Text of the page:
• Sell things that I own. I’m getting ready to go home and do this tonight, in fact. I’ve been a collector for much of my life. I’m constantly picking up knick knacks and trinkets and electronics that I really want at the time, but later just leave laying about the house. When I first moved into my own place a few months ago, I sold some of those things. Now it’s time to catalog and sell the rest. 

Spend less money.

  • Keep a budget document. I have a budget in an Excel file. It helps me keep track of my bills, but it’s not helping me keep track of how to cut costs.
  • Stop overspending on food. It’s my #1 expenditure each month. I spend WAY too much money on food, and that’s got to stop. As much as it pains me, I need to create a strict weekly budget for groceries and entertainment, and stick to it. $50 a week ($200 a month) should be about right for groceries, one movie a month, and a cocktail with friends every now and then. 
  • Switch to Simple. I’ve already signed up for a Simple account, and have the card, but I’ve yet to have enough money in the bank to switch my funds over to Simple full time. When I do, though, I’ll have a system through which to estimate savings goals and spending limits, and a card that will straight up tell me “No, you can’t spend any more money if you want to be out of debt any time this century.”
  • Pay bills first. From now on, bills have to be paid first, while I have the money. Being a freelancer means that you never know when you’re going to get paid next. Luckily, I work for a great company that pays me every two weeks, like a regular employee, almost. But since they’re freelancers, too, sometimes they’re not paid on time, which means that it’s inevitable that there will be times my paycheck will be late. Every time that happens, I’m going to be subject to late fees and overdraft fees for bills due during that pay period. To keep this from happening, I’ve got to pay my bills first, and worry about everything else later.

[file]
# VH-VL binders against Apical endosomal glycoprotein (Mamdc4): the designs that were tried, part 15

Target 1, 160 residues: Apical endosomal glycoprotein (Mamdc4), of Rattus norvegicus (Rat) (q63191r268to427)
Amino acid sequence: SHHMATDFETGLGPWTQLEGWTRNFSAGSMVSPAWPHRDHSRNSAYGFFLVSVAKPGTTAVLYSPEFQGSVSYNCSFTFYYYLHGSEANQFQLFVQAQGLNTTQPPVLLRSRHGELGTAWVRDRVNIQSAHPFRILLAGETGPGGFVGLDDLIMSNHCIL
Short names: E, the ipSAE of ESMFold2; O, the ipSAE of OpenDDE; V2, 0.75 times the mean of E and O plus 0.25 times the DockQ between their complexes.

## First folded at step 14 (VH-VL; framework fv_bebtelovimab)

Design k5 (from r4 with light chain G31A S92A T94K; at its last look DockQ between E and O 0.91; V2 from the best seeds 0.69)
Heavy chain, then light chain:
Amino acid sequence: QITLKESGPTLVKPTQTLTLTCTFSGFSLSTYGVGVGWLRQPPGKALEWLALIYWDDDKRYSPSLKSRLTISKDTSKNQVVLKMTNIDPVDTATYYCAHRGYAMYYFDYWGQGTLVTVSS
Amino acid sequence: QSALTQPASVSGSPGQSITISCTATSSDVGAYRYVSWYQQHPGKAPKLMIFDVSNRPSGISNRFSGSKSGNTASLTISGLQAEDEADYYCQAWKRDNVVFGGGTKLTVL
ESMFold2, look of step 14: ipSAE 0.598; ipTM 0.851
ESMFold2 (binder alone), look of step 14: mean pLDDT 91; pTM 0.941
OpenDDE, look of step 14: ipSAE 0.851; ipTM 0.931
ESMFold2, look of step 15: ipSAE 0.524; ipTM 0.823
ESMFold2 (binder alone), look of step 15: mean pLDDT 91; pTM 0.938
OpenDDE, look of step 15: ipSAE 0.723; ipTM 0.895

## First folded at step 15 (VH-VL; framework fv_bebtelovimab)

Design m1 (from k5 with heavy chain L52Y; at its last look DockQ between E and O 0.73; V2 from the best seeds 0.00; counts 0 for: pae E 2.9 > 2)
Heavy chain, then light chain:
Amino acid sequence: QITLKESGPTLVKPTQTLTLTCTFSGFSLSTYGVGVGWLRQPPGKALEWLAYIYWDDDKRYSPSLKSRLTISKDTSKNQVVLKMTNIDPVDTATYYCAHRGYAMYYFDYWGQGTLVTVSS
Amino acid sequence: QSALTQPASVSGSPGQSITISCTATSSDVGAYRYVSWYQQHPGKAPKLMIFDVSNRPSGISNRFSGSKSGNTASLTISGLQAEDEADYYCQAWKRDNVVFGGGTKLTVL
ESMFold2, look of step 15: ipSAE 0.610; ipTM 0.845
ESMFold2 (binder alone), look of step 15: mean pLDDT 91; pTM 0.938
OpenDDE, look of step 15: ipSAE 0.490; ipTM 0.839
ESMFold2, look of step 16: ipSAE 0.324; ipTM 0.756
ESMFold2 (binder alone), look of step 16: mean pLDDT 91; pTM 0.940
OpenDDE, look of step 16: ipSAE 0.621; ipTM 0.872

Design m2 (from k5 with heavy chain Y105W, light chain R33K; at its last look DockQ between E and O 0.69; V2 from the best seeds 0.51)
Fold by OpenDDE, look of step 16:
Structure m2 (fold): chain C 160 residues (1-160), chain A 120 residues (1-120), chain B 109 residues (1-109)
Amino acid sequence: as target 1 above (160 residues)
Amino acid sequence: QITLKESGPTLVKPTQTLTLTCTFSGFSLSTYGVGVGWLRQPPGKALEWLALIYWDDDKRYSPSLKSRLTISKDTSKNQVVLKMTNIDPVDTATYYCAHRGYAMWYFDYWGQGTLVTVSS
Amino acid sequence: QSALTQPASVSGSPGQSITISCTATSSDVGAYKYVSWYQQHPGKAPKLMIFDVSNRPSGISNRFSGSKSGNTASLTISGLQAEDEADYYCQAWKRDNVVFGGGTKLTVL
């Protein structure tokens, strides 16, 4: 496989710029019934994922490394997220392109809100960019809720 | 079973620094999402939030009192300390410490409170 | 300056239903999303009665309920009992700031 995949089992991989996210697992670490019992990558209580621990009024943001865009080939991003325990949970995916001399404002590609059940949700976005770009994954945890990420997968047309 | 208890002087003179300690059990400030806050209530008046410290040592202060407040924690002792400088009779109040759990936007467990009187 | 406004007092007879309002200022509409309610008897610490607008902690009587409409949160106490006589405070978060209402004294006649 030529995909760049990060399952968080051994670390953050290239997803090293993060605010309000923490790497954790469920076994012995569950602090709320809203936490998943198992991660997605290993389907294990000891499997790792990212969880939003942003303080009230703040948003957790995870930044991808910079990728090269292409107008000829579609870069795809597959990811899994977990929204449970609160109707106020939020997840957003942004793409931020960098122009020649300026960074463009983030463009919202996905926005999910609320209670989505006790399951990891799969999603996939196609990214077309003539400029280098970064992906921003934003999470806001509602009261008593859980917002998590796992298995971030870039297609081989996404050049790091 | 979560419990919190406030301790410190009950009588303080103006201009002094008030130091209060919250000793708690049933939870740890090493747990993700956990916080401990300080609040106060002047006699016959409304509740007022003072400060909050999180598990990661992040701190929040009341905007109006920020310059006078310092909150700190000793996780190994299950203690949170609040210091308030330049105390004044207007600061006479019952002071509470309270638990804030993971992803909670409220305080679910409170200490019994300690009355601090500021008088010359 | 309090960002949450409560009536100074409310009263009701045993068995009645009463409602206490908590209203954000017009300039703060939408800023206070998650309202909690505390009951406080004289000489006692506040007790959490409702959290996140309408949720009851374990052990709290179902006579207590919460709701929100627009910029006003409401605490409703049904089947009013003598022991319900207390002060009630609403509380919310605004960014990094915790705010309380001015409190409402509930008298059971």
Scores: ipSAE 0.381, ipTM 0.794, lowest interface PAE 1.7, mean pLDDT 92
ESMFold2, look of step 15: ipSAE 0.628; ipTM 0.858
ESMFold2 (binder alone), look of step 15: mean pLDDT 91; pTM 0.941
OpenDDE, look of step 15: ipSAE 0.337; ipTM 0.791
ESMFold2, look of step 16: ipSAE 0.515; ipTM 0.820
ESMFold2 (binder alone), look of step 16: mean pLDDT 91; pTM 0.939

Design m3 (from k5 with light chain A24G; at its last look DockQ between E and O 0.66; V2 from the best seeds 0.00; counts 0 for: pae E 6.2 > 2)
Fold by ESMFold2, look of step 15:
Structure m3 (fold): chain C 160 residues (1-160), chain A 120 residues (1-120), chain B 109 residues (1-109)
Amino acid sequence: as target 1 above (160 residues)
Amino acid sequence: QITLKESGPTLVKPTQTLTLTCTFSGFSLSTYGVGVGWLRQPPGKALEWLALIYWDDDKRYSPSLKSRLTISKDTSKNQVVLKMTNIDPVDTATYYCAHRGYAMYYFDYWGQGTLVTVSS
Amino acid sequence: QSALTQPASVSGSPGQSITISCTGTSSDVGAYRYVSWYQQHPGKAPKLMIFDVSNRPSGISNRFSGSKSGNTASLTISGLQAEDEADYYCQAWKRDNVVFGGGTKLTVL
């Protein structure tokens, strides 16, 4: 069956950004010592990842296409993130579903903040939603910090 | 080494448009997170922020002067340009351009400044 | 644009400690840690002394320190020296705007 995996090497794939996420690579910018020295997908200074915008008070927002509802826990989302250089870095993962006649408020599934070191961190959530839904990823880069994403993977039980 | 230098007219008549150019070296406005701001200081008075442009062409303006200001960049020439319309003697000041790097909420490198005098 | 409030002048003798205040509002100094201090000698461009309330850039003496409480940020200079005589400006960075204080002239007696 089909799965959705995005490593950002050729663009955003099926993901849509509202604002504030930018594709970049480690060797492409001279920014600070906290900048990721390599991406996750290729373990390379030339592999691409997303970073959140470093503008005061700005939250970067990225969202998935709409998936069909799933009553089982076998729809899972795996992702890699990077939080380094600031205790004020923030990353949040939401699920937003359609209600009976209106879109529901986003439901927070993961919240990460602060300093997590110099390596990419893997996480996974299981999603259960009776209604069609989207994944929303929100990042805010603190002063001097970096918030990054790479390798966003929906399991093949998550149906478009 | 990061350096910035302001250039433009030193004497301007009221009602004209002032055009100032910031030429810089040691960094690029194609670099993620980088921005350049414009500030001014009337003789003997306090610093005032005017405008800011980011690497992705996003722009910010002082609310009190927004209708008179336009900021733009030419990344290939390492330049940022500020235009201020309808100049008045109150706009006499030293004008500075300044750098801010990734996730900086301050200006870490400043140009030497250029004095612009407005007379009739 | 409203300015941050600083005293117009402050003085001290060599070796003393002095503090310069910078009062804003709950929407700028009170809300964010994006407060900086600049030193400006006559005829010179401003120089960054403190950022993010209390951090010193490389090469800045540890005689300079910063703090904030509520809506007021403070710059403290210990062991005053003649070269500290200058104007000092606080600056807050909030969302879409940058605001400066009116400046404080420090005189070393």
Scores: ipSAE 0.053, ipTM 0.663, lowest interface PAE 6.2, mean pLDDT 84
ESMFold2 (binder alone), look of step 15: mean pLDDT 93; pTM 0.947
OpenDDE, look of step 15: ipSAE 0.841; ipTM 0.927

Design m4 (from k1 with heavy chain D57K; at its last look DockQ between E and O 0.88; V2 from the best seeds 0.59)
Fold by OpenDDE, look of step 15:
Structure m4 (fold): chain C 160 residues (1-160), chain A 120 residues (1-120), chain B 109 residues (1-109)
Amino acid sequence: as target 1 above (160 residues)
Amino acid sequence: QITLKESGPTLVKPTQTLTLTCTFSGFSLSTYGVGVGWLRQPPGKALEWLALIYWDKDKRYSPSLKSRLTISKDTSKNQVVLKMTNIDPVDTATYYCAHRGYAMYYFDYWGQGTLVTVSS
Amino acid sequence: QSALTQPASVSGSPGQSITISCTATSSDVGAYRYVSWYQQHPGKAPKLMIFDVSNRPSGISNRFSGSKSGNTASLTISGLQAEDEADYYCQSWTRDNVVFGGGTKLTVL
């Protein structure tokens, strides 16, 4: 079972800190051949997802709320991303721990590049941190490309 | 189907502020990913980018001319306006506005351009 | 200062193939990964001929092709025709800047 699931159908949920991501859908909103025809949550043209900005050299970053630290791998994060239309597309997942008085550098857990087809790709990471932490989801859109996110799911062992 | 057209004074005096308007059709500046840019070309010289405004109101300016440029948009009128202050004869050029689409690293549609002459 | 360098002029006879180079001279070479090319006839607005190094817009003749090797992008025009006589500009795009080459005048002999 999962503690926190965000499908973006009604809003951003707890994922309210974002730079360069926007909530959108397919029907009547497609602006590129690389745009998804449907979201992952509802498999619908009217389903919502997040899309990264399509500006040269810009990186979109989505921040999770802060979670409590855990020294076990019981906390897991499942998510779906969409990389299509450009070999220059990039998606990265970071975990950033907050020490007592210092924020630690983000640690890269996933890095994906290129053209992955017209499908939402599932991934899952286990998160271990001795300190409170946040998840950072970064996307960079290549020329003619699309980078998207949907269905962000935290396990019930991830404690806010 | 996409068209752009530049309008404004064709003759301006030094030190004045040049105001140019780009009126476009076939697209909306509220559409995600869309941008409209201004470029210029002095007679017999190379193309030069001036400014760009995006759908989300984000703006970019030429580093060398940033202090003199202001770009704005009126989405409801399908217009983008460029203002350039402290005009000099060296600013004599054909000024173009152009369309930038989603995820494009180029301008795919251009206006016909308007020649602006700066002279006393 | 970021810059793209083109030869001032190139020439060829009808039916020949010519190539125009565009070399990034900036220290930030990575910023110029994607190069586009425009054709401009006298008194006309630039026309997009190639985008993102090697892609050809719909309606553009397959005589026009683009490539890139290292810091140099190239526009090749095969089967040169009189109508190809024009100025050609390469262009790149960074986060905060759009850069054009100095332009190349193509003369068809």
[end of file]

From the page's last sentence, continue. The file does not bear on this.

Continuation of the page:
• Cut back on expenses. I can quit Massage Envy, Netflix, and dance classes, plus cut back on data use on my phone. If I’m lucky, I’ll be able to get rid of my storage unit soon, too. All of that would save me about $150 a month, maybe a little more. I still want to join the gym eventually, but we’ll figure that out when I get there.

Make paying off debt my top priority.

  • Pay more than the minimum fee. The longer I pay the bare minimum for credit cards, the longer I’ll be paying them – and the more money I’ll eventually have wasted on them.
  • Don’t use credit cards unless it’s an absolute emergency. Lately, I’ve fallen back into using my credit cards when there’s a gap between pay periods. This can’t happen anymore. If I’m not going to be able to eat, I’ve just got to suck it up and deal with it. The credit card is not a solution. Making more REAL money is. I can keep a credit card around for dire emergencies, like the loss of a limb or something, but really craving a cheeseburger does not an emergency constitute.
  • Make a plan (with dates) for paying everything off.